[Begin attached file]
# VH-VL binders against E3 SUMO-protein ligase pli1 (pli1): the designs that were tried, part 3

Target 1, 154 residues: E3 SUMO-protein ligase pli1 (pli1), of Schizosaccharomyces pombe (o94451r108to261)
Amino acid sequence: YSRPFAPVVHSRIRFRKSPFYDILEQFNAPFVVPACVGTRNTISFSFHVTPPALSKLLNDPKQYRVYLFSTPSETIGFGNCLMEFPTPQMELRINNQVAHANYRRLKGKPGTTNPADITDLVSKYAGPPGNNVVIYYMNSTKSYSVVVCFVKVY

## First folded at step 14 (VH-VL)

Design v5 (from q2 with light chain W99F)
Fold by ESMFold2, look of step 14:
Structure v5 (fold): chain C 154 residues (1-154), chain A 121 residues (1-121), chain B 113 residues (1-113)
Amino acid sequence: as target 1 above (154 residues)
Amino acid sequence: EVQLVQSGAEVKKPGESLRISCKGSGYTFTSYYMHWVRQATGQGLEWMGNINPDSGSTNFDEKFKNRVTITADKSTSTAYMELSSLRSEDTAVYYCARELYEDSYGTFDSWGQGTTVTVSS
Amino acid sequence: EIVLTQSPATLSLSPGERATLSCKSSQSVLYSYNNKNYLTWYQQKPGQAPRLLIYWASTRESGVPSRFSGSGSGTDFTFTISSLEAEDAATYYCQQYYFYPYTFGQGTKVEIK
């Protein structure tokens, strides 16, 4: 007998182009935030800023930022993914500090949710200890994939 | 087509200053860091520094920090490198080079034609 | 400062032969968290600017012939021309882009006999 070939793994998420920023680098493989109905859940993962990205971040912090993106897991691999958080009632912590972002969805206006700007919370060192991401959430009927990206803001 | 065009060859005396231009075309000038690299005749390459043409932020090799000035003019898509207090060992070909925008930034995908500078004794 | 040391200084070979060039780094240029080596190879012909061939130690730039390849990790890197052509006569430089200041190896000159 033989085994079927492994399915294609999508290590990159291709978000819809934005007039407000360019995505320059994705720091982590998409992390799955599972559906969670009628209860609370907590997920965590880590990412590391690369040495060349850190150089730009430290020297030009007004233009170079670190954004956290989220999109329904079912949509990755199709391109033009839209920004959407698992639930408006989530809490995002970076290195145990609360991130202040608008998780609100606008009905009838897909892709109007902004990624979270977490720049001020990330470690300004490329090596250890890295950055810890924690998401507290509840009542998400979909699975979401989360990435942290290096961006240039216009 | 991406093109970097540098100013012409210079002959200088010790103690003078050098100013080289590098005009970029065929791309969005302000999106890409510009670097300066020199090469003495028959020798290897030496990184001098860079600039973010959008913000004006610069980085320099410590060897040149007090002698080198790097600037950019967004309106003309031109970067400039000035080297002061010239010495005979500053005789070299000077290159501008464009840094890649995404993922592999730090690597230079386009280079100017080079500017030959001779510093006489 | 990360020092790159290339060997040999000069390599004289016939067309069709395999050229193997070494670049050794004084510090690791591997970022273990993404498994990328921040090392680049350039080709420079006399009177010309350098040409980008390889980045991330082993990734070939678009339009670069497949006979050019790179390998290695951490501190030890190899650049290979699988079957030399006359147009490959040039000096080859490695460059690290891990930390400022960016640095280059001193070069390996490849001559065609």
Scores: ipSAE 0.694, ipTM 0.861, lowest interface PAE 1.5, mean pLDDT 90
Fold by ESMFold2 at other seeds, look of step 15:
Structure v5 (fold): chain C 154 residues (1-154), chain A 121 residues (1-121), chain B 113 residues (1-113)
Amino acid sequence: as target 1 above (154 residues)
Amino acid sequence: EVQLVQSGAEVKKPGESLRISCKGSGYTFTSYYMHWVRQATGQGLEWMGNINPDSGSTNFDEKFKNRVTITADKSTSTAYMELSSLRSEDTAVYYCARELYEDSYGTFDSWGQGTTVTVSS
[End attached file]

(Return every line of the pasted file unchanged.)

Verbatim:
# VH-VL binders against E3 SUMO-protein ligase pli1 (pli1): the designs that were tried, part 3

Target 1, 154 residues: E3 SUMO-protein ligase pli1 (pli1), of Schizosaccharomyces pombe (o94451r108to261)
Amino acid sequence: YSRPFAPVVHSRIRFRKSPFYDILEQFNAPFVVPACVGTRNTISFSFHVTPPALSKLLNDPKQYRVYLFSTPSETIGFGNCLMEFPTPQMELRINNQVAHANYRRLKGKPGTTNPADITDLVSKYAGPPGNNVVIYYMNSTKSYSVVVCFVKVY

## First folded at step 14 (VH-VL)

Design v5 (from q2 with light chain W99F)
Fold by ESMFold2, look of step 14:
Structure v5 (fold): chain C 154 residues (1-154), chain A 121 residues (1-121), chain B 113 residues (1-113)
Amino acid sequence: as target 1 above (154 residues)
Amino acid sequence: EVQLVQSGAEVKKPGESLRISCKGSGYTFTSYYMHWVRQATGQGLEWMGNINPDSGSTNFDEKFKNRVTITADKSTSTAYMELSSLRSEDTAVYYCARELYEDSYGTFDSWGQGTTVTVSS
Amino acid sequence: EIVLTQSPATLSLSPGERATLSCKSSQSVLYSYNNKNYLTWYQQKPGQAPRLLIYWASTRESGVPSRFSGSGSGTDFTFTISSLEAEDAATYYCQQYYFYPYTFGQGTKVEIK
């Protein structure tokens, strides 16, 4: 007998182009935030800023930022993914500090949710200890994939 | 087509200053860091520094920090490198080079034609 | 400062032969968290600017012939021309882009006999 070939793994998420920023680098493989109905859940993962990205971040912090993106897991691999958080009632912590972002969805206006700007919370060192991401959430009927990206803001 | 065009060859005396231009075309000038690299005749390459043409932020090799000035003019898509207090060992070909925008930034995908500078004794 | 040391200084070979060039780094240029080596190879012909061939130690730039390849990790890197052509006569430089200041190896000159 033989085994079927492994399915294609999508290590990159291709978000819809934005007039407000360019995505320059994705720091982590998409992390799955599972559906969670009628209860609370907590997920965590880590990412590391690369040495060349850190150089730009430290020297030009007004233009170079670190954004956290989220999109329904079912949509990755199709391109033009839209920004959407698992639930408006989530809490995002970076290195145990609360991130202040608008998780609100606008009905009838897909892709109007902004990624979270977490720049001020990330470690300004490329090596250890890295950055810890924690998401507290509840009542998400979909699975979401989360990435942290290096961006240039216009 | 991406093109970097540098100013012409210079002959200088010790103690003078050098100013080289590098005009970029065929791309969005302000999106890409510009670097300066020199090469003495028959020798290897030496990184001098860079600039973010959008913000004006610069980085320099410590060897040149007090002698080198790097600037950019967004309106003309031109970067400039000035080297002061010239010495005979500053005789070299000077290159501008464009840094890649995404993922592999730090690597230079386009280079100017080079500017030959001779510093006489 | 990360020092790159290339060997040999000069390599004289016939067309069709395999050229193997070494670049050794004084510090690791591997970022273990993404498994990328921040090392680049350039080709420079006399009177010309350098040409980008390889980045991330082993990734070939678009339009670069497949006979050019790179390998290695951490501190030890190899650049290979699988079957030399006359147009490959040039000096080859490695460059690290891990930390400022960016640095280059001193070069390996490849001559065609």
Scores: ipSAE 0.694, ipTM 0.861, lowest interface PAE 1.5, mean pLDDT 90
Fold by ESMFold2 at other seeds, look of step 15:
Structure v5 (fold): chain C 154 residues (1-154), chain A 121 residues (1-121), chain B 113 residues (1-113)
Amino acid sequence: as target 1 above (154 residues)
Amino acid sequence: EVQLVQSGAEVKKPGESLRISCKGSGYTFTSYYMHWVRQATGQGLEWMGNINPDSGSTNFDEKFKNRVTITADKSTSTAYMELSSLRSEDTAVYYCARELYEDSYGTFDSWGQGTTVTVSS